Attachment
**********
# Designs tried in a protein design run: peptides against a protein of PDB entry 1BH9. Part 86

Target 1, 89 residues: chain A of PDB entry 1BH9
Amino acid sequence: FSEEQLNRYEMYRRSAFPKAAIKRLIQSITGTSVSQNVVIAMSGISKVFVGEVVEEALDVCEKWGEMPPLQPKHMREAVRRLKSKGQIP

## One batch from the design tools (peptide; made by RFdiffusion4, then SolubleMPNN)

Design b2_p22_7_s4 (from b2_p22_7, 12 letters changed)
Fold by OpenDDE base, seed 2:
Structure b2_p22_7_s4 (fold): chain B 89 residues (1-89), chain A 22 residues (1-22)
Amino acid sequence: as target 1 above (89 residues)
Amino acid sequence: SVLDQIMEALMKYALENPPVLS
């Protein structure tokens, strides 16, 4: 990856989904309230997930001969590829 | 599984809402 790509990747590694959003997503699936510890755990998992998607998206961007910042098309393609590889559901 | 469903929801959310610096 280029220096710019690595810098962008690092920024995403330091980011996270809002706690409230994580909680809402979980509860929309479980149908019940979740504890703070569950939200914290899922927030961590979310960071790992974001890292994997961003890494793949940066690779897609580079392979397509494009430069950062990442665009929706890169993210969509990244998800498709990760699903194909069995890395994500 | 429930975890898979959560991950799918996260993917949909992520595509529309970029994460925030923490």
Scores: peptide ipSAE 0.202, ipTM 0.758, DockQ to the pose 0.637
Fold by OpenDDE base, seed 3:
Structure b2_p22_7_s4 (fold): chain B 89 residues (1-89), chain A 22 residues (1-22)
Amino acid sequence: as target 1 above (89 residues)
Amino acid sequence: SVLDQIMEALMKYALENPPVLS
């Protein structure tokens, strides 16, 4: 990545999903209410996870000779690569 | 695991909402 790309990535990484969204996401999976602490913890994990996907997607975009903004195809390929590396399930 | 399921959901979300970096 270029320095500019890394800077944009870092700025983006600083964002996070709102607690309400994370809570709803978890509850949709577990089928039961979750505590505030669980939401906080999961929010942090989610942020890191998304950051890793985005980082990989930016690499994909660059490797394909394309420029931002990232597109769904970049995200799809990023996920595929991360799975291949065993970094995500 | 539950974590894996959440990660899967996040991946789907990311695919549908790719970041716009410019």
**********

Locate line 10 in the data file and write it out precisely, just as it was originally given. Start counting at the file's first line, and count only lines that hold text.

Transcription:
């Protein structure tokens, strides 16, 4: 990856989904309230997930001969590829 | 599984809402 790509990747590694959003997503699936510890755990998992998607998206961007910042098309393609590889559901 | 469903929801959310610096 280029220096710019690595810098962008690092920024995403330091980011996270809002706690409230994580909680809402979980509860929309479980149908019940979740504890703070569950939200914290899922927030961590979310960071790992974001890292994997961003890494793949940066690779897609580079392979397509494009430069950062990442665009929706890169993210969509990244998800498709990760699903194909069995890395994500 | 429930975890898979959560991950799918996260993917949909992520595509529309970029994460925030923490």